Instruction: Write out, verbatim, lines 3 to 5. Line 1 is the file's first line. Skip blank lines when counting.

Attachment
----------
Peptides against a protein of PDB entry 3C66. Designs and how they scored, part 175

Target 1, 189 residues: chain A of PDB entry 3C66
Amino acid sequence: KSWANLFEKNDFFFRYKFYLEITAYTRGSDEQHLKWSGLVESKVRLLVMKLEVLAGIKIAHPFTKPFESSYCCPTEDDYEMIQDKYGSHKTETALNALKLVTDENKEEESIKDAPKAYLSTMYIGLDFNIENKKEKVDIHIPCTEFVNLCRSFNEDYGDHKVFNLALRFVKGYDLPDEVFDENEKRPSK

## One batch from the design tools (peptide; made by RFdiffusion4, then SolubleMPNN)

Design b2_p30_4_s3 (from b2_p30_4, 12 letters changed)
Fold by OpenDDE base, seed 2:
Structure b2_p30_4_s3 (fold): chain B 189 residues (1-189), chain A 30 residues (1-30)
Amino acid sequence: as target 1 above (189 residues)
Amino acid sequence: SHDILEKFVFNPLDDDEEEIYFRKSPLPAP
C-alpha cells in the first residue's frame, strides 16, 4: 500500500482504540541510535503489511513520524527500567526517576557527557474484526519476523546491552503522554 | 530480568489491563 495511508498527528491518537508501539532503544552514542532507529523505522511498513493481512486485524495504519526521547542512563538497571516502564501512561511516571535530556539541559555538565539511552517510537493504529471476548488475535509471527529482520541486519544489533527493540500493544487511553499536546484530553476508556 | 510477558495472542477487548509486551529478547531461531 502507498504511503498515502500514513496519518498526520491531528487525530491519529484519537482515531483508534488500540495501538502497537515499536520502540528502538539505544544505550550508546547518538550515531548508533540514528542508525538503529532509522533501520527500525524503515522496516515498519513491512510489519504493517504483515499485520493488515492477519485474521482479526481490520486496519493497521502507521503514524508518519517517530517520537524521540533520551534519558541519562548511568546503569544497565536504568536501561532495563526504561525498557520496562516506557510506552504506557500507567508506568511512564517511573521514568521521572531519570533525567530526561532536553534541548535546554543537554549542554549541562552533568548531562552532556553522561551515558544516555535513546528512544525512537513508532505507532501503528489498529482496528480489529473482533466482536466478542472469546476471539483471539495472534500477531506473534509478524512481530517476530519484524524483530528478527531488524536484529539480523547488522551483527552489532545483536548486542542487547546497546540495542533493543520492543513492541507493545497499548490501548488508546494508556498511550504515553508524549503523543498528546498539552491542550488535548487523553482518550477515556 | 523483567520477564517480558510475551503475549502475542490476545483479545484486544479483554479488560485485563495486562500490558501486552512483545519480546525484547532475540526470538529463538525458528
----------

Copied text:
Amino acid sequence: KSWANLFEKNDFFFRYKFYLEITAYTRGSDEQHLKWSGLVESKVRLLVMKLEVLAGIKIAHPFTKPFESSYCCPTEDDYEMIQDKYGSHKTETALNALKLVTDENKEEESIKDAPKAYLSTMYIGLDFNIENKKEKVDIHIPCTEFVNLCRSFNEDYGDHKVFNLALRFVKGYDLPDEVFDENEKRPSK

## One batch from the design tools (peptide; made by RFdiffusion4, then SolubleMPNN)

Design b2_p30_4_s3 (from b2_p30_4, 12 letters changed)